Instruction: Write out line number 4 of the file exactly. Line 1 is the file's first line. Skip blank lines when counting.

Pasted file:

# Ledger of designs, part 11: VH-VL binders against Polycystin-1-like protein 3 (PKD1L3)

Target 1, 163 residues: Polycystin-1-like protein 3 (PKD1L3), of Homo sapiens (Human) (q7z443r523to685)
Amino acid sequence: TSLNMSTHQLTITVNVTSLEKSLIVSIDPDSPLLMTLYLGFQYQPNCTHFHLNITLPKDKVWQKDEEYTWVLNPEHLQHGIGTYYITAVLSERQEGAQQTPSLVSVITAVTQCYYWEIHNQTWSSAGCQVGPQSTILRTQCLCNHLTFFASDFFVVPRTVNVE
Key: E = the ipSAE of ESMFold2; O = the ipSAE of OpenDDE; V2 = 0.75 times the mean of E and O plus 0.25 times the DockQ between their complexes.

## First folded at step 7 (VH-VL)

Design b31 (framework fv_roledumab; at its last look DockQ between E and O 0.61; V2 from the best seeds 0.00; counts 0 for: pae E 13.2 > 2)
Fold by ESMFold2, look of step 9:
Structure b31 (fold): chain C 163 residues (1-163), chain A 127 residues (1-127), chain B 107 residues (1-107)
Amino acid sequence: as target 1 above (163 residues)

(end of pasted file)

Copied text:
Key: E = the ipSAE of ESMFold2; O = the ipSAE of OpenDDE; V2 = 0.75 times the mean of E and O plus 0.25 times the DockQ between their complexes.